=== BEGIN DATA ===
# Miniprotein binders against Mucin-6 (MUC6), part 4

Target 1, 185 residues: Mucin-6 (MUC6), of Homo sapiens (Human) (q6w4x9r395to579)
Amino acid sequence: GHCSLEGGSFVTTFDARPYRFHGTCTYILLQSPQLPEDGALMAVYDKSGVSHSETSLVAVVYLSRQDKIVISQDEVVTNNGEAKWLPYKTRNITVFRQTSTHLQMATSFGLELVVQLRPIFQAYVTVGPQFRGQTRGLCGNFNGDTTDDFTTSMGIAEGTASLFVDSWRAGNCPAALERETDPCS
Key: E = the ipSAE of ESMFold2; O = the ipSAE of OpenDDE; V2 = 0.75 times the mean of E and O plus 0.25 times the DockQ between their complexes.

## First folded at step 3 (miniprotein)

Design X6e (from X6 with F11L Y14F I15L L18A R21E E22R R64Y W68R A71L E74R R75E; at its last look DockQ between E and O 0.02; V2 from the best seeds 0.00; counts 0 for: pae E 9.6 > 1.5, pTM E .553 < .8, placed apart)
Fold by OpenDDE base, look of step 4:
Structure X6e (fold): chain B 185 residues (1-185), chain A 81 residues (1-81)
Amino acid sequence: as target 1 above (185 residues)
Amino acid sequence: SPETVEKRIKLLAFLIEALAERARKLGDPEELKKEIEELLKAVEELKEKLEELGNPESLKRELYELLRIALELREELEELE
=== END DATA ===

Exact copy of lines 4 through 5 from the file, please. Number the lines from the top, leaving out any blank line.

Key: E = the ipSAE of ESMFold2; O = the ipSAE of OpenDDE; V2 = 0.75 times the mean of E and O plus 0.25 times the DockQ between their complexes.

## First folded at step 3 (miniprotein)